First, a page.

Generally speaking, snoring is best managed conservatively and without surgery, which inherently causes risks. To be sure that you are well informed about all of your options, we have included some of the more common surgical procedures for snoring here.
- Tonsillectomy - Enlarged tonsils and adenoids can cause snoring and sleep apnea in children. As such, the one exception to our caution against surgery for the treatment of snoring (and Obstructive Sleep Apnea) is tonsillectomy, which has proven very successful in eliminating sleep-disordered breathing in children. We urge you to consult Dr. Bailey for an opinion as to whether removal of your child’s tonsils would be beneficial.;
- Laser-Assisted Uvuloplasty (LAUP) - This is a surgical procedure that opens the airway behind the soft palate by removing the uvula and surrounding tissue. It is typically performed by an oral & maxillofacial surgeon with local or general anesthesia.Note: LAUP surgery is painful and the true success rate appears to be in the range of 30-50%. In most cases, snoring is reduced but not eliminated. In addition, the results are not permanent and some studies show that LAUP surgery can cause or worsen sleep apnea. We, therefore, urge patients to seek a second opinion before undergoing LAUP.
- Uvulopalatopharyngoplasty (UPPP) - UPPP surgery involves surgically removing all or part of the uvula (the soft flat of tissue that hangs down in the back of your mouth), parts of your soft palate and throat tissue behind it, plus your tonsils and adenoids. The goal of UPPP surgery is to increase the width of the airway at the throat’s opening, block some muscle action to improve the ability of the airway to remain open and improve the movement and closure of the soft palate. Note: Studies suggest that UPPP surgery success rate is 50% or less over the long term. It is also very painful and has been associated with a number of very serious complications. The American Association of Sleep Medicine recommends that patients try non-surgical treatment options, such as the oral appliance therapy we provide in our office, before undergoing UPPP.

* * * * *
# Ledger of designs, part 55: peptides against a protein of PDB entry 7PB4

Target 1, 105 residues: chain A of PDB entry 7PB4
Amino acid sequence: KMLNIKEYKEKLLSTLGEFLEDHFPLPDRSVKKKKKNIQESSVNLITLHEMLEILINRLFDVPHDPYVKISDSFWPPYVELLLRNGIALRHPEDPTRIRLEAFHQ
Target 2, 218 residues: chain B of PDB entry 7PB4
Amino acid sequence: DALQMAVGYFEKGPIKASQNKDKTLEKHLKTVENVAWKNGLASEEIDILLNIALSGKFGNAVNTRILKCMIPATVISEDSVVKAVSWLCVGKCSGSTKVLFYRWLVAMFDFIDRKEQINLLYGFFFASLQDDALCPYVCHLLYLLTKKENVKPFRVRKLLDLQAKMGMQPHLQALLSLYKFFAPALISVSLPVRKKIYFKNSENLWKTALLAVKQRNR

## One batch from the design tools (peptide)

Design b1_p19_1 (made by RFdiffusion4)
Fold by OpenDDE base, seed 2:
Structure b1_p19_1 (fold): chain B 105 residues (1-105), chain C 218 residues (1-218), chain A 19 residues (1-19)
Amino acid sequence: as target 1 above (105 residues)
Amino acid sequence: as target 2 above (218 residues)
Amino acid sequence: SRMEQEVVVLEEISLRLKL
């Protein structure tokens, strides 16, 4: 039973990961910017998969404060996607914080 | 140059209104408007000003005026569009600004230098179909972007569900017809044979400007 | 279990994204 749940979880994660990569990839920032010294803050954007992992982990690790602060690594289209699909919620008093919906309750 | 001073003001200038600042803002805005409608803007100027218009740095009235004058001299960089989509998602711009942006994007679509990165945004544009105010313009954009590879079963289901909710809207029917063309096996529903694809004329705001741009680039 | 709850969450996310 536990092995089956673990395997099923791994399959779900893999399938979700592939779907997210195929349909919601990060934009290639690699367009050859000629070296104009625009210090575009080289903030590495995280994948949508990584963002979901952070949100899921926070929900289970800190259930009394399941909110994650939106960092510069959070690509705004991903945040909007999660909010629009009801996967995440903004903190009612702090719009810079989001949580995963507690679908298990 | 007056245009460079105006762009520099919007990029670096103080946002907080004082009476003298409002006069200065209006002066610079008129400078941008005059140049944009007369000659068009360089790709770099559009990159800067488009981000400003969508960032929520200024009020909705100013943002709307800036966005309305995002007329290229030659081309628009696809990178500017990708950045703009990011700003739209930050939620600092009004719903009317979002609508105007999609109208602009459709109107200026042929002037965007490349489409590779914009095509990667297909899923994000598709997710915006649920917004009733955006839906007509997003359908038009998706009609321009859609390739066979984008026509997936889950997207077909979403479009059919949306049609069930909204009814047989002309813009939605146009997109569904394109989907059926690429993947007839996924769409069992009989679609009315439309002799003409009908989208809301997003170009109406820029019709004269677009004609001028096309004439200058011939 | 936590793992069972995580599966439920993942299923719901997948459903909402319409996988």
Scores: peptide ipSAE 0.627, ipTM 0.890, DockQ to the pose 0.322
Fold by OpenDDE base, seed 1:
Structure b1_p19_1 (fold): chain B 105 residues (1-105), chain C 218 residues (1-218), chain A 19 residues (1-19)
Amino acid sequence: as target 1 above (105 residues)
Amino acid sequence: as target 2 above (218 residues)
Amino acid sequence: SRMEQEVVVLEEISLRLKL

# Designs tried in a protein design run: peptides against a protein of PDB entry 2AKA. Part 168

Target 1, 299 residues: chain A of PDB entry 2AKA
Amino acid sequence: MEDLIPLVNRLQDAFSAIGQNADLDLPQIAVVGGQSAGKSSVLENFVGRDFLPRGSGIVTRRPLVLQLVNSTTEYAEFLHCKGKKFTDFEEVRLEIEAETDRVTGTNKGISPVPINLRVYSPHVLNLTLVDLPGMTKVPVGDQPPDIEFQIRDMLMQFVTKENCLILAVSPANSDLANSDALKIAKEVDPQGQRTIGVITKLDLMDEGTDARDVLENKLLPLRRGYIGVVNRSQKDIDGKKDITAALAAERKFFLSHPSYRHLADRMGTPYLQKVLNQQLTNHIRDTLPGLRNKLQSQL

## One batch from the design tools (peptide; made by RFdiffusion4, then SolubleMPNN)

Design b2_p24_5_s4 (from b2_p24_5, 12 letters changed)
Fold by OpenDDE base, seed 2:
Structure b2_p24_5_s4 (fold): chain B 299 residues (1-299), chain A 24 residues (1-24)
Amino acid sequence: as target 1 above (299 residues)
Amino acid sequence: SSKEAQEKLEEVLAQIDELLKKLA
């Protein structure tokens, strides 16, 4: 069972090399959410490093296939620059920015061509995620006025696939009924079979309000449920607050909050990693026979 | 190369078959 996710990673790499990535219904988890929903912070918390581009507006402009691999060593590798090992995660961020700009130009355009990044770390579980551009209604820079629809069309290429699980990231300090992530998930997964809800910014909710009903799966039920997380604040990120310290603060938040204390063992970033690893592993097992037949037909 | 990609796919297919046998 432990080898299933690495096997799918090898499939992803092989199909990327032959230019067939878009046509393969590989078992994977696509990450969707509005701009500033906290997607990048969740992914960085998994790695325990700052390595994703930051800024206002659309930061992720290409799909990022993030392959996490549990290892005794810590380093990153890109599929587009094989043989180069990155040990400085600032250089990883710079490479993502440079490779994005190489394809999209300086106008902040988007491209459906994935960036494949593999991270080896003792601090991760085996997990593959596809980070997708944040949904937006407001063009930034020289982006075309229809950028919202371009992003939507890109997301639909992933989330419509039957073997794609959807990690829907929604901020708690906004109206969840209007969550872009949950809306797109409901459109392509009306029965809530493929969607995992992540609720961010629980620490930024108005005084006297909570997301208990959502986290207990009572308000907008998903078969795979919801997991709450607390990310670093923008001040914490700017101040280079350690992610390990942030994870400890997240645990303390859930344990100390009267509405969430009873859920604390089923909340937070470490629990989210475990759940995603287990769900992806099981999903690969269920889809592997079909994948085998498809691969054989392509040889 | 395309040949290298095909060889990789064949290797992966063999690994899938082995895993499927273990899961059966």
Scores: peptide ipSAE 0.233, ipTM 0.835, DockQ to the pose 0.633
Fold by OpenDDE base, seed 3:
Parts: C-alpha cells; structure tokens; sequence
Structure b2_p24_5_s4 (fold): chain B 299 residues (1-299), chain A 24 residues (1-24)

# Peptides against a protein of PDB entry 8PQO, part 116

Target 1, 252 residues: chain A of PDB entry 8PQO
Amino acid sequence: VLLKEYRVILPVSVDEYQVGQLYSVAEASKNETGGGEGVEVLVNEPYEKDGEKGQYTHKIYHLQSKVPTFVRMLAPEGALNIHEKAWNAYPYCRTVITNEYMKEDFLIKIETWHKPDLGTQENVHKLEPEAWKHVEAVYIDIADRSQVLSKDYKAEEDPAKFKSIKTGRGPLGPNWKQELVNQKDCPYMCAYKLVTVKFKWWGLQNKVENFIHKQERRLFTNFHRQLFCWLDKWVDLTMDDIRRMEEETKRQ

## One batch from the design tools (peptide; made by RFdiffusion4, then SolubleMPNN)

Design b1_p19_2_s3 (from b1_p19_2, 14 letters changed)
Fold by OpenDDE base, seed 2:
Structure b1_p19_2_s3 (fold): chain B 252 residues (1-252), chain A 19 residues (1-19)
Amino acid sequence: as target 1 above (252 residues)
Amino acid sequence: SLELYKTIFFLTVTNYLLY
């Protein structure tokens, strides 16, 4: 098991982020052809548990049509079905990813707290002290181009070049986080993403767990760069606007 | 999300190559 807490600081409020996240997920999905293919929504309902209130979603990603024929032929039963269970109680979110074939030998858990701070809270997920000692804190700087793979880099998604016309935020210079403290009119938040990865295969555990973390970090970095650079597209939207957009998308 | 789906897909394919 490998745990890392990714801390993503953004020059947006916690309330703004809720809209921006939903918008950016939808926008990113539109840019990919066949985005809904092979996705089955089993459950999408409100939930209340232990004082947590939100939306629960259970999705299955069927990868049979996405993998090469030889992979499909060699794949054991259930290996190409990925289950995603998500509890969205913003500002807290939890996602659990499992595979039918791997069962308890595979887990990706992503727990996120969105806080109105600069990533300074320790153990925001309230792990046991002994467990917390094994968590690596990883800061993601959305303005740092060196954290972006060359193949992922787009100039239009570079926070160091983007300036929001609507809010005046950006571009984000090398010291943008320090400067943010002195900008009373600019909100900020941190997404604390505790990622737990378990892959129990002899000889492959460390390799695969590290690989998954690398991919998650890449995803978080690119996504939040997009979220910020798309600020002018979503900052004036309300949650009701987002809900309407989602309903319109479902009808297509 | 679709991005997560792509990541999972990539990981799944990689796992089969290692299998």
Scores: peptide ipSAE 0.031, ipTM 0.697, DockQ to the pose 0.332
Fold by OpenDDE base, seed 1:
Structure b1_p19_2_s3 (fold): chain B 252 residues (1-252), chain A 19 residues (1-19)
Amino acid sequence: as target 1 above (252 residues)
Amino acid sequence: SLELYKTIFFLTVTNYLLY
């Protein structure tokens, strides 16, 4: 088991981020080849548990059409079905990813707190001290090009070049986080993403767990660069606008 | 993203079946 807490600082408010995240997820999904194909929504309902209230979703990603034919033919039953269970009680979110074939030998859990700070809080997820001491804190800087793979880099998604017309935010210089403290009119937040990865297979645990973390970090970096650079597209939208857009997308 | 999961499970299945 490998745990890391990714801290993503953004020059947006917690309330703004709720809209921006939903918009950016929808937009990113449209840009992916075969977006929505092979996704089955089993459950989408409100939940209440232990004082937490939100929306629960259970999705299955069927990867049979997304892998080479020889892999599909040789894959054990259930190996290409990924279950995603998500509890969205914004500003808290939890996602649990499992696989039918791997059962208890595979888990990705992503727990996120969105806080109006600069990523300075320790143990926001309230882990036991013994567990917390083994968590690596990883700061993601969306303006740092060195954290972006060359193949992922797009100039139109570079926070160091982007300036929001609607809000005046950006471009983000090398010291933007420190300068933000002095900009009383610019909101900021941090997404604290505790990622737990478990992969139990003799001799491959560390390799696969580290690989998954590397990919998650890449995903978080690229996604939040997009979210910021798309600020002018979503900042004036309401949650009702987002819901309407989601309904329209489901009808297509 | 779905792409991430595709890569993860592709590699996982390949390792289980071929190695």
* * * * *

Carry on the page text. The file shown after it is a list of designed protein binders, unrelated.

- Palatal Implants (aka: “Pillar Procedure”) - This procedure involves having a doctor inject braided strands of polyester filament into your soft palate to stiff it and reduce snoring. Note: Although palatal implants have not been shown to result in any serious side effects, the benefits and safety of this procedure are still being studied.
- Radio Frequency (RF) Tissue Ablation (somnoplasty) - This treatment for snoring uses radio waves to shrink the tissue in the throat or tongue, thereby increasing the space in the throat and making airway obstruction less likely. Over the course of several treatments, the inner tissue shrinks while the outer tissue remains unharmed. Note: Several treatments may be required and the long-term efficacy of this procedure has not been determined. Additionally, since all surgery has inherent risks, we urge patients to seek a second opinion before undergoing Radio Frequency for treatment for snoring.